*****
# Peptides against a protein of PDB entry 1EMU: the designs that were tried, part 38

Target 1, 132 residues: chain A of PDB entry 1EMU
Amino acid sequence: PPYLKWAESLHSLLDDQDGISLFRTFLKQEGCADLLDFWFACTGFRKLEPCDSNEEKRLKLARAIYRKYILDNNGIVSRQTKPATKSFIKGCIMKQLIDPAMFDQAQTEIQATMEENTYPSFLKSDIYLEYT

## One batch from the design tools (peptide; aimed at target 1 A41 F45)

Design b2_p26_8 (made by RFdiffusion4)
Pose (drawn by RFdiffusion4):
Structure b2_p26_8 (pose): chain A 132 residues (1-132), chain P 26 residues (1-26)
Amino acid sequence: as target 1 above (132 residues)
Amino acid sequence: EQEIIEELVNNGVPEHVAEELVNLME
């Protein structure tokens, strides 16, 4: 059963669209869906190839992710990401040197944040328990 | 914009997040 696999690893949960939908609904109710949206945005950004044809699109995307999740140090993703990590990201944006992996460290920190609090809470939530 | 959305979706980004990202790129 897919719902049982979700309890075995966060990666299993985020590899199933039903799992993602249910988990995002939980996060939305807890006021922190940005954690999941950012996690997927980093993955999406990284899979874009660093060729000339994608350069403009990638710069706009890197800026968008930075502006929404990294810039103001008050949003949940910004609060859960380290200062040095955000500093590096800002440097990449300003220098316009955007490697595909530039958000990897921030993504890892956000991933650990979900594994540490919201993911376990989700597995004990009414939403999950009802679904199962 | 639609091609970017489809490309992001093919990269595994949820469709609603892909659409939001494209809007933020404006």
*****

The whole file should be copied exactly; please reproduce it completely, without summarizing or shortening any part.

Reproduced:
# Peptides against a protein of PDB entry 1EMU: the designs that were tried, part 38

Target 1, 132 residues: chain A of PDB entry 1EMU
Amino acid sequence: PPYLKWAESLHSLLDDQDGISLFRTFLKQEGCADLLDFWFACTGFRKLEPCDSNEEKRLKLARAIYRKYILDNNGIVSRQTKPATKSFIKGCIMKQLIDPAMFDQAQTEIQATMEENTYPSFLKSDIYLEYT

## One batch from the design tools (peptide; aimed at target 1 A41 F45)

Design b2_p26_8 (made by RFdiffusion4)
Pose (drawn by RFdiffusion4):
Structure b2_p26_8 (pose): chain A 132 residues (1-132), chain P 26 residues (1-26)
Amino acid sequence: as target 1 above (132 residues)
Amino acid sequence: EQEIIEELVNNGVPEHVAEELVNLME
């Protein structure tokens, strides 16, 4: 059963669209869906190839992710990401040197944040328990 | 914009997040 696999690893949960939908609904109710949206945005950004044809699109995307999740140090993703990590990201944006992996460290920190609090809470939530 | 959305979706980004990202790129 897919719902049982979700309890075995966060990666299993985020590899199933039903799992993602249910988990995002939980996060939305807890006021922190940005954690999941950012996690997927980093993955999406990284899979874009660093060729000339994608350069403009990638710069706009890197800026968008930075502006929404990294810039103001008050949003949940910004609060859960380290200062040095955000500093590096800002440097990449300003220098316009955007490697595909530039958000990897921030993504890892956000991933650990979900594994540490919201993911376990989700597995004990009414939403999950009802679904199962 | 639609091609970017489809490309992001093919990269595994949820469709609603892909659409939001494209809007933020404006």